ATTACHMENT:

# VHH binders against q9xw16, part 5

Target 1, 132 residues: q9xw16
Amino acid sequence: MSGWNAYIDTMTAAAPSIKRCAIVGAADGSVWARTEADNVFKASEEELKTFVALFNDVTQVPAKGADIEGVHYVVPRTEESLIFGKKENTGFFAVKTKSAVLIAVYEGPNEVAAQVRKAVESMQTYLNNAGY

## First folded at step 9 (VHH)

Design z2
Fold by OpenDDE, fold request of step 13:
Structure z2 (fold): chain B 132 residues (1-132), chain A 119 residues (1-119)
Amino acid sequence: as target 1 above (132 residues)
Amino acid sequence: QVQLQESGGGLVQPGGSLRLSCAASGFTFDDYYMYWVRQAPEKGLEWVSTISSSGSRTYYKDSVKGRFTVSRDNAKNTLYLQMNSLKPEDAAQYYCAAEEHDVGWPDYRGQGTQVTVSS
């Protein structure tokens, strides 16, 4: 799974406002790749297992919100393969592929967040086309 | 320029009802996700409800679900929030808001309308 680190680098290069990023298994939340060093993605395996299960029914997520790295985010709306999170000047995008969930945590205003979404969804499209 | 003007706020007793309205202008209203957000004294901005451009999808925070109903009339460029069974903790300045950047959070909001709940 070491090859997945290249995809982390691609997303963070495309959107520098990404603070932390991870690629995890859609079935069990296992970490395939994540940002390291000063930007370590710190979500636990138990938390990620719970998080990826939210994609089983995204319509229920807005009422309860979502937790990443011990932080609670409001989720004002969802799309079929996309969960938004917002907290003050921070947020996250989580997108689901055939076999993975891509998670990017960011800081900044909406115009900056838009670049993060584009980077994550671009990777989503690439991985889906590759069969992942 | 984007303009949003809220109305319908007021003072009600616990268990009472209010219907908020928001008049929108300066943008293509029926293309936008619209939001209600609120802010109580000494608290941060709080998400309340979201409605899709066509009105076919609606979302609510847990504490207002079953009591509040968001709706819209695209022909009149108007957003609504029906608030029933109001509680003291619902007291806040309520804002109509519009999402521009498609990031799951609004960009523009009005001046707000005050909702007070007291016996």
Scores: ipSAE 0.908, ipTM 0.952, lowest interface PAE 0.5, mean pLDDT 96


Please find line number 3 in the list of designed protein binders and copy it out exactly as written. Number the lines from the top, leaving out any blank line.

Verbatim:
Amino acid sequence: MSGWNAYIDTMTAAAPSIKRCAIVGAADGSVWARTEADNVFKASEEELKTFVALFNDVTQVPAKGADIEGVHYVVPRTEESLIFGKKENTGFFAVKTKSAVLIAVYEGPNEVAAQVRKAVESMQTYLNNAGY